Zuber’s “Eldorado”


Two men — one on a ladder — recently stood in the Morning Parlor and unfurled the future for us to consider. Our response: "It's beautiful!"

If you've visited the Manor House, you've experienced the outsized impact of "Eldorado," 12 wallpaper panels depicting the mythic city of gold. The French firm Zuber devised this glorious landscape in 1848. Fortunately, Zuber still produces the set using the same hand-carved blocks, methods, and materials. Created and installed here in the early 1900s, the panels are badly cracked, faded, and, in some places, falling off crumbling walls.

Thus the house call by Jim Francis and John Nalewaja of NYC-based Scenic Wallpaper. They're renowned for their Zuber landscape expertise, and we are grateful for connecting with them thanks to attentive supporters. Funded in part by a generous grant from The Versailles Foundation, they'll guide us in this bespoke project, one of several we're developing for interior renewals beyond bricks and mortar.

Among the challenging tasks we face is planning for the future of the house itself. The 46 rooms — basement to attic — comprise our single largest collection item and have features requiring methodical documentation and preservation planning. With expert guidance from Architectural Preservation Studio DPC, we’ve incorporated some of this work into the Capital Campaign budget. However, certain aspects —including interior finishes in the historic front rooms of the 1737 house — call for targeted approaches.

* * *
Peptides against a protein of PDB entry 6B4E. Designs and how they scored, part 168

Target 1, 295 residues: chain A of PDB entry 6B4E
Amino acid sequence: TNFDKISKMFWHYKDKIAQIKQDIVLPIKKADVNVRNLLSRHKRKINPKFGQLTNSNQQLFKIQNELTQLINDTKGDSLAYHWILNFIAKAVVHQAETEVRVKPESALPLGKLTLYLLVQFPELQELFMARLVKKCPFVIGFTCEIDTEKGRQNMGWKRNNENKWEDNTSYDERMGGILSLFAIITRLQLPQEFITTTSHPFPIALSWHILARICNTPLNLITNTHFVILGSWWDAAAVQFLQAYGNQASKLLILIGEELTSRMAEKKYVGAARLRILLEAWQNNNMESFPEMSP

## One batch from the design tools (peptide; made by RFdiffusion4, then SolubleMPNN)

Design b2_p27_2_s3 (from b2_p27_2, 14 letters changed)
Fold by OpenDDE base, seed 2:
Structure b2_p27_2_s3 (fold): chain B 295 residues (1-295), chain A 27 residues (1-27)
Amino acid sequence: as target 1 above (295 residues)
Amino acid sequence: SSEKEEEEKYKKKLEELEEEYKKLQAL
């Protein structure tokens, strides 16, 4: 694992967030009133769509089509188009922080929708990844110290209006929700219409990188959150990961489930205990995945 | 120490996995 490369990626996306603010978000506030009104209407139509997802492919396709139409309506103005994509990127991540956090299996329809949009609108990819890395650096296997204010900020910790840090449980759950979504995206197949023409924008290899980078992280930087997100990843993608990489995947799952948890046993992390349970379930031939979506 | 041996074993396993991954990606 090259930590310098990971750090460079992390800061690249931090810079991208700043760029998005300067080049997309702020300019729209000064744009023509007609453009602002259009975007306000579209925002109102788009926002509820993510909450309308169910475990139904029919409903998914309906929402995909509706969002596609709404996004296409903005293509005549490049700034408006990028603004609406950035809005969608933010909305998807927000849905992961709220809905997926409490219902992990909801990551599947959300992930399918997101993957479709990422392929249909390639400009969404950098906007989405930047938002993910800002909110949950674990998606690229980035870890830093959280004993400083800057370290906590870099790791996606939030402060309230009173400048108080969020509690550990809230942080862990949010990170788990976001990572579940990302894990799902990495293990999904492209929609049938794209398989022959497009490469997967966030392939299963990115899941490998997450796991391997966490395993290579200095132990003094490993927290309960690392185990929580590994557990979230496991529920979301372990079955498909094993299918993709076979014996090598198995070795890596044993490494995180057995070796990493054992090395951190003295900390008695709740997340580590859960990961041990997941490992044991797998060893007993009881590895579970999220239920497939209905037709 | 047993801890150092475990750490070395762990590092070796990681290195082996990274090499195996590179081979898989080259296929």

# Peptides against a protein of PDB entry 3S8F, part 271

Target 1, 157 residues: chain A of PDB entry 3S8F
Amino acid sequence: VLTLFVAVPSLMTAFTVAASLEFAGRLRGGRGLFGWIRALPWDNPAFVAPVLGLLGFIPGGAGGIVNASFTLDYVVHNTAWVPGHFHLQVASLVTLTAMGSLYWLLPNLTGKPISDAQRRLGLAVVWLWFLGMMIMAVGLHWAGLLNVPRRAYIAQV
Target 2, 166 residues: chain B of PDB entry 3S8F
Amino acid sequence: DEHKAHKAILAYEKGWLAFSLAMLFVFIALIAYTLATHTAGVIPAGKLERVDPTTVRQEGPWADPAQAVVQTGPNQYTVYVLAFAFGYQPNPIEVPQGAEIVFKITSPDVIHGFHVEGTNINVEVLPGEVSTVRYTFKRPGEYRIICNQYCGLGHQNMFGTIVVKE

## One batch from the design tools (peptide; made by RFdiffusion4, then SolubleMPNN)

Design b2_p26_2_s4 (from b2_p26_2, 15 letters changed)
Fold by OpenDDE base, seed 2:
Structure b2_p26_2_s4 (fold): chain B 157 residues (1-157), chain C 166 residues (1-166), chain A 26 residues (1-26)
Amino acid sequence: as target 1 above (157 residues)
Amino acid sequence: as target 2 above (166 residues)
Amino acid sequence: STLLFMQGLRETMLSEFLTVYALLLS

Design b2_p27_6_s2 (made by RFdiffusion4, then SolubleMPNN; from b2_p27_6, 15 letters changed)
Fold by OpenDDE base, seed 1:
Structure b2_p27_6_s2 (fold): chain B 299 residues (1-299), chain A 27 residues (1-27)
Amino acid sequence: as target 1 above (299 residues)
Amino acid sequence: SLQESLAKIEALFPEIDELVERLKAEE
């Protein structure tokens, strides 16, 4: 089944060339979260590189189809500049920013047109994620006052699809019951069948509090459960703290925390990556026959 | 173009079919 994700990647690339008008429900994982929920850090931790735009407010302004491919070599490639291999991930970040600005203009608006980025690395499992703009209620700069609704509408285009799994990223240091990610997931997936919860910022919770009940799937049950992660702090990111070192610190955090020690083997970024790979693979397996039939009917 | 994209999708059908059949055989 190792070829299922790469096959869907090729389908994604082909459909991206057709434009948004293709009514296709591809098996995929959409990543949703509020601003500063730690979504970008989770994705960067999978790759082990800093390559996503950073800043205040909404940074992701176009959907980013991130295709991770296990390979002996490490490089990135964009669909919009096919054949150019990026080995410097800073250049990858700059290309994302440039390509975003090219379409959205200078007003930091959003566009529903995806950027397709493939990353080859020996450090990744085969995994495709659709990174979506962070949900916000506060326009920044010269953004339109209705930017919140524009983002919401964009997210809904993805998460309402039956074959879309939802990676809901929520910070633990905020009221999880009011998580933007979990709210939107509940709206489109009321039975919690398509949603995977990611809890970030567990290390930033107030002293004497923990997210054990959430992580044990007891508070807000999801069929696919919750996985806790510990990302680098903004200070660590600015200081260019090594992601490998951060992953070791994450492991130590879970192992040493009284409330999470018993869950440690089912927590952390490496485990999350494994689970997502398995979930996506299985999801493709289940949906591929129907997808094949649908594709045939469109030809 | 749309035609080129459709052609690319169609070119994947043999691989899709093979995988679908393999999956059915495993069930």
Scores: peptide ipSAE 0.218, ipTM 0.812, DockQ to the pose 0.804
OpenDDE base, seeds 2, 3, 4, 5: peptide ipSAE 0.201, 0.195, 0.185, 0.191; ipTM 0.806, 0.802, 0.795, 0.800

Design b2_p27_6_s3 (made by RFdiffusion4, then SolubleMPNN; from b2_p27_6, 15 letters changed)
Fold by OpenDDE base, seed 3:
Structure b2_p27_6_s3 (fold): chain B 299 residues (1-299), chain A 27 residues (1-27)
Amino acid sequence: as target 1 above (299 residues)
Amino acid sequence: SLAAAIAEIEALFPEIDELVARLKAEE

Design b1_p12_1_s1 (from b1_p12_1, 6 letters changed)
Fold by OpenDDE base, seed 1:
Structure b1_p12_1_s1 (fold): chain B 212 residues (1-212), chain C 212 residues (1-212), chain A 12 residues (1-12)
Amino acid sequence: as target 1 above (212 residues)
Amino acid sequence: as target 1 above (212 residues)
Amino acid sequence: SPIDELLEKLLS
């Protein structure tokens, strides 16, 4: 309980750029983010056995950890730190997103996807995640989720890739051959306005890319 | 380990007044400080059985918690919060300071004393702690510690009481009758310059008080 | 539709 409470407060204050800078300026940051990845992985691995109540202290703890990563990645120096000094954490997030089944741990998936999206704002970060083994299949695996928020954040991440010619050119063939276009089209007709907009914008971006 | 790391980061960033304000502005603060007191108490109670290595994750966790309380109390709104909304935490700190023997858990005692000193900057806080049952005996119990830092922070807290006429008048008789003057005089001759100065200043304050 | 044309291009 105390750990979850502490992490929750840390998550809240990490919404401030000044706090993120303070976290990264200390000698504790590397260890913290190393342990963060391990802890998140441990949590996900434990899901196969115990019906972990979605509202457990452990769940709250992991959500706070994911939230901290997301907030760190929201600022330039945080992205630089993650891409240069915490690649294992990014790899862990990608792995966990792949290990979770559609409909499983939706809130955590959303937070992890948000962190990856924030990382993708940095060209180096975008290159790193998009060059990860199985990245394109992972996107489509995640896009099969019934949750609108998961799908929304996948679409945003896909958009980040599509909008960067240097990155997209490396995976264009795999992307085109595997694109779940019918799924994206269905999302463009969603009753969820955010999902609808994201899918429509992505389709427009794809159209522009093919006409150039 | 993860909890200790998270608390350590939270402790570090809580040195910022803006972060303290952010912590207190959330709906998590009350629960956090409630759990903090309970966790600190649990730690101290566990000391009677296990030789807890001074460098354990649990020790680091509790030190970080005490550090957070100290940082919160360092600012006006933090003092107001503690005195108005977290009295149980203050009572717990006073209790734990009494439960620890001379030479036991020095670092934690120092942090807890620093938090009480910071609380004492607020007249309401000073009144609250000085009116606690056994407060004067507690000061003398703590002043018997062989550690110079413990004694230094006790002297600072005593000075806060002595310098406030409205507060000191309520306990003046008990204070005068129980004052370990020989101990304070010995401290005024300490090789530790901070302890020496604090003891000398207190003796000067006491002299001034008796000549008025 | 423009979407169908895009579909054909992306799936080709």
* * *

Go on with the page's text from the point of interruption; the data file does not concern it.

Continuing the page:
An example is the recent house call by Jim Francis and John Nalewaja of Scenic Wallpaper. They’re helping us determine the best action for the Zuber wallpaper in the Ladies’ Parlor. Their NYC-based firm specializes in historic wallpapers, and they’ve worked on dozens of Zuber landscapes, including “Eldorado.” A generous grant from The Versailles Foundation and individual donors supports this bespoke project. Thankfully, Jim and John have come up with a solid plan. Having established that the wallpaper isn’t as old as we once imagined, we’re satisfied with their proposal to salvage what they can and then repaper, in-kind and in-place. 

As a result, the wallpaper’s vibrant impact will endure for generations to come. First, they’ll remove as much of the original paper as possible. This will enable us to assess and repair the room’s crumbling plaster walls (the windows and doors are covered in the Capital Campaign budget). Then, they’ll install fresh “Eldorado” rolls purchased from Zuber, which still crafts this 1848 design by hand using the same wood blocks, techniques, and materials as the originals printed and installed in the early 1900s. Lastly, Scenic Wallpaper will mount remnants of the originals for our historical records and exhibition. 

Such projects — closely associated with the Manor House rehabilitation work but separately scheduled and funded — illustrate the scope of our broader renewal efforts. We are also seeking experts and funding for other aspects, including conserving works of art — from attic etchings by the Montaukett Pharoah brothers to family portraits; repairing and restoring rare antique furnishings, and digitizing thousands of documents, photographs, and other historical records.

Your contributions to the Capital Campaign are instrumental in achieving our mission to preserve, cultivate, and share this extraordinary place. We’ll keep you posted about additional opportunities related to bespoke projects.

John Nalewaja and Jim Francis of Scenic Wallpaper unfurl a fresh roll of Eldorado during a Manor House visit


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